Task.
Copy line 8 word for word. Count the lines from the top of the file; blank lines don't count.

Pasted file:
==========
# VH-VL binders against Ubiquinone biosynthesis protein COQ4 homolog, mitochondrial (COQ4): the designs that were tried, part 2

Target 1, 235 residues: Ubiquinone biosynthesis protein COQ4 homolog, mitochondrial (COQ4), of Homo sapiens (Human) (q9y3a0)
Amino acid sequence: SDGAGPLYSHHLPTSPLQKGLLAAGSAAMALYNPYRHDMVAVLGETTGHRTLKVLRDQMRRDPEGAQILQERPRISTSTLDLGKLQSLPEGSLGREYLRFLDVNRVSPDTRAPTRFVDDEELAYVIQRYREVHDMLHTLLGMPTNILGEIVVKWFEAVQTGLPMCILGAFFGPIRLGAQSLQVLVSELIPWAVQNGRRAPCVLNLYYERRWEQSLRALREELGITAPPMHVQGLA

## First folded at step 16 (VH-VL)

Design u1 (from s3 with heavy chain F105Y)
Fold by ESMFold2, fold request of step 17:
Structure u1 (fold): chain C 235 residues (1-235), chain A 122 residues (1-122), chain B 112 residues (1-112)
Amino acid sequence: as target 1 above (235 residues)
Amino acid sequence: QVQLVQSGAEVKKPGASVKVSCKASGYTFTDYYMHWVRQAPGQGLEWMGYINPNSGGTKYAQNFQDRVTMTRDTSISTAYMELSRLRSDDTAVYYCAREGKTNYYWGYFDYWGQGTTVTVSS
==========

Amino acid sequence: as target 1 above (235 residues)